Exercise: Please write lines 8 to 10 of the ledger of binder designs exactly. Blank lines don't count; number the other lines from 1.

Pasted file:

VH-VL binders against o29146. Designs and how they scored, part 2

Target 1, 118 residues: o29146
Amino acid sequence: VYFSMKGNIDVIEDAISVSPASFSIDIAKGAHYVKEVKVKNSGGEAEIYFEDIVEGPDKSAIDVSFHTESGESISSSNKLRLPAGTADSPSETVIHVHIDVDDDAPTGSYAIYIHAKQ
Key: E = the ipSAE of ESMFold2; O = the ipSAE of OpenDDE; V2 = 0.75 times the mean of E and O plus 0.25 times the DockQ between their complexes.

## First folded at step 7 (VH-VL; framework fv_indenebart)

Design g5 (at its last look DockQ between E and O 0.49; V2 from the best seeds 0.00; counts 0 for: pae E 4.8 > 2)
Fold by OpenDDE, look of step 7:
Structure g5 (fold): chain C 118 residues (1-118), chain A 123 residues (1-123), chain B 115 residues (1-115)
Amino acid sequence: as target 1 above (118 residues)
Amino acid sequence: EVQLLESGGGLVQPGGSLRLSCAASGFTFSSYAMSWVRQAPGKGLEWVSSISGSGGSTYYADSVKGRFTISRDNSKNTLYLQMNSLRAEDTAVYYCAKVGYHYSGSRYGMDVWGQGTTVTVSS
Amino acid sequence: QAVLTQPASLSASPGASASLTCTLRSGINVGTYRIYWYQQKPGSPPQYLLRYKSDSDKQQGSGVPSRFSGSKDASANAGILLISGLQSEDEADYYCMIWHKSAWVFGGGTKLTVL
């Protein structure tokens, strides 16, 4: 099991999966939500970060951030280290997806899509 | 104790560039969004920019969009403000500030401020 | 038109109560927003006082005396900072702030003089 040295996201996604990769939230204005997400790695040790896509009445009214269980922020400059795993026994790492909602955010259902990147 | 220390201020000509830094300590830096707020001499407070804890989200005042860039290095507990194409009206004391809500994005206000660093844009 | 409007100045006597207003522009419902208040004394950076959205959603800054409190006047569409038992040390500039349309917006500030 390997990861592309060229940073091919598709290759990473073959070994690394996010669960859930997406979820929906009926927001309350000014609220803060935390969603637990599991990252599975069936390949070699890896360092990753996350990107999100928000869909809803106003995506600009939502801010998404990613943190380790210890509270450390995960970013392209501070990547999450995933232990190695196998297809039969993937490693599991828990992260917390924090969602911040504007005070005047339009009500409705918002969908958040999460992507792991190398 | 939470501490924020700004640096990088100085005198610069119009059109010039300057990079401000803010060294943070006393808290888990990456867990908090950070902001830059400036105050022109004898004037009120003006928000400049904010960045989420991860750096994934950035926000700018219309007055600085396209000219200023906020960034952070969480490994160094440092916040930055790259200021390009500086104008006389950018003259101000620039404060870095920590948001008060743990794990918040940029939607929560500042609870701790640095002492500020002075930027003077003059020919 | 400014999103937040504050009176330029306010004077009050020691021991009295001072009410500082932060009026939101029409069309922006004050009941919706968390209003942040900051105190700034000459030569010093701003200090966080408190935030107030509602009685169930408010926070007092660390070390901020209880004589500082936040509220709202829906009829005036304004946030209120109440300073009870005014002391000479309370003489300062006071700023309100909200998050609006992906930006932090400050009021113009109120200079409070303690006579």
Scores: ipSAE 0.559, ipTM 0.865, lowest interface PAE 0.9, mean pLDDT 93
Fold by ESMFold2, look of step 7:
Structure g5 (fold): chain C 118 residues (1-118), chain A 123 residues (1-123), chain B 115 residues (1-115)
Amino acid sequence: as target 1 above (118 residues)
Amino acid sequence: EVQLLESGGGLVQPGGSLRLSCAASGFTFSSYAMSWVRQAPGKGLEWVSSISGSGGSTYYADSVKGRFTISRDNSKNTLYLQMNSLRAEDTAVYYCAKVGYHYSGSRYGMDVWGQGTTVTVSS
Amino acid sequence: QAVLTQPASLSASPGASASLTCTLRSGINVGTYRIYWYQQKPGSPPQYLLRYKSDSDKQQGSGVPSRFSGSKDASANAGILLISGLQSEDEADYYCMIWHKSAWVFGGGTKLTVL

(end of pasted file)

Structure g5 (fold): chain C 118 residues (1-118), chain A 123 residues (1-123), chain B 115 residues (1-115)
Amino acid sequence: as target 1 above (118 residues)
Amino acid sequence: EVQLLESGGGLVQPGGSLRLSCAASGFTFSSYAMSWVRQAPGKGLEWVSSISGSGGSTYYADSVKGRFTISRDNSKNTLYLQMNSLRAEDTAVYYCAKVGYHYSGSRYGMDVWGQGTTVTVSS